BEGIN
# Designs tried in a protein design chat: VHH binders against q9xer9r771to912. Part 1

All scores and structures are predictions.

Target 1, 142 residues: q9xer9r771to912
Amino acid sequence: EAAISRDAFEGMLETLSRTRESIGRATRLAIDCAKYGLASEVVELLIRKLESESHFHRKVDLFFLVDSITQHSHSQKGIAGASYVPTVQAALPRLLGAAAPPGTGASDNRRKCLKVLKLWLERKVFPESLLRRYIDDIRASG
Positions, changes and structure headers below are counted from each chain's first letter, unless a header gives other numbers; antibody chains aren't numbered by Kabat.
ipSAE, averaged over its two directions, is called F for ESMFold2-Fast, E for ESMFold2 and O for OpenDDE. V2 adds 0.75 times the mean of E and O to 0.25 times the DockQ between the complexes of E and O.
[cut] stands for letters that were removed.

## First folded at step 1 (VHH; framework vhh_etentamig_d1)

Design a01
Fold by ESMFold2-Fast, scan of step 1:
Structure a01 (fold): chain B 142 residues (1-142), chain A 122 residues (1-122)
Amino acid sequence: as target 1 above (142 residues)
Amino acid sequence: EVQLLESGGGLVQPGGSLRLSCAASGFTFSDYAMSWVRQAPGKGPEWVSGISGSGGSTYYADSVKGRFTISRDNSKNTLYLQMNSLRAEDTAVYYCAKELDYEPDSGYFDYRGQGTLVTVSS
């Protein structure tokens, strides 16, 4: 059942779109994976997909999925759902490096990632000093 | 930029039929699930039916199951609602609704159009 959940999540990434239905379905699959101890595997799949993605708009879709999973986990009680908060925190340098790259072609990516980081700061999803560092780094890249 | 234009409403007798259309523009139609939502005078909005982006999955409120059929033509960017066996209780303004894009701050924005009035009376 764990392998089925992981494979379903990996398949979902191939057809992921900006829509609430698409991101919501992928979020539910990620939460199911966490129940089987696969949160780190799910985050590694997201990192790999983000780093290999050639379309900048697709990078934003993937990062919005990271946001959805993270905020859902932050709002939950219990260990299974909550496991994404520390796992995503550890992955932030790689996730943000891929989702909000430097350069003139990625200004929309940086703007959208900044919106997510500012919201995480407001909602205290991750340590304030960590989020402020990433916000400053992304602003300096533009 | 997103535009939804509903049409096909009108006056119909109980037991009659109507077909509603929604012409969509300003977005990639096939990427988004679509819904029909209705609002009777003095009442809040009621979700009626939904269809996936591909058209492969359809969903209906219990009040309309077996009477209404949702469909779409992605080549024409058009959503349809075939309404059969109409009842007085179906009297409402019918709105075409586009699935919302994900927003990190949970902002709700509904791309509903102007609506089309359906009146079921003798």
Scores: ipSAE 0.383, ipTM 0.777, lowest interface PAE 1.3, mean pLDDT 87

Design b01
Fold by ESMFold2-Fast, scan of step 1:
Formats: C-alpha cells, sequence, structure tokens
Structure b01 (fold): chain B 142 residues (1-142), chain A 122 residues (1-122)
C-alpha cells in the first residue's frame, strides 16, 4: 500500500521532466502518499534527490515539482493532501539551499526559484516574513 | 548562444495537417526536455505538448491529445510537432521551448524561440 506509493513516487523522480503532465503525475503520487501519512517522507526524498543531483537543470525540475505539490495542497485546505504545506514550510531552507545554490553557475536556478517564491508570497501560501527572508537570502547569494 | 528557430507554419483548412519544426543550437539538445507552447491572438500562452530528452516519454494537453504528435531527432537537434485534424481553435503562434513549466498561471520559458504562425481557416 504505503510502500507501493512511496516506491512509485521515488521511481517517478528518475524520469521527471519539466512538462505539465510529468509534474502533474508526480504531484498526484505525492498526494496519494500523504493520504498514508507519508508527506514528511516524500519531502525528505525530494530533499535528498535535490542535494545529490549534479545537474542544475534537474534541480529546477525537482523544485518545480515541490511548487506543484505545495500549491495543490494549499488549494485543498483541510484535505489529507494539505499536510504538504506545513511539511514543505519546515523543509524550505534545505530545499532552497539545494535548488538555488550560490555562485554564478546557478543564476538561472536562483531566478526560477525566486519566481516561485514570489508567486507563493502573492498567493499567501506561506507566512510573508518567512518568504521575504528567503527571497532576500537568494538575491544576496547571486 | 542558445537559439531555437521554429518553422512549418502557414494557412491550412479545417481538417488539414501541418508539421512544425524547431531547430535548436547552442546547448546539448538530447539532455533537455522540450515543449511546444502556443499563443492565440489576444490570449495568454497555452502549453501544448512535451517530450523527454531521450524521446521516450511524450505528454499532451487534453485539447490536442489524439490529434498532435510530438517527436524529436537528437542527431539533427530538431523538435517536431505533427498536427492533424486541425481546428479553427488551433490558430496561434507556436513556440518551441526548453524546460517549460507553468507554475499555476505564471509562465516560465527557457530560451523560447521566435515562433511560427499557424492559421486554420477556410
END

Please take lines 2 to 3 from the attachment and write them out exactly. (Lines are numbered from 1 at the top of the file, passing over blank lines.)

All scores and structures are predictions.

Target 1, 142 residues: q9xer9r771to912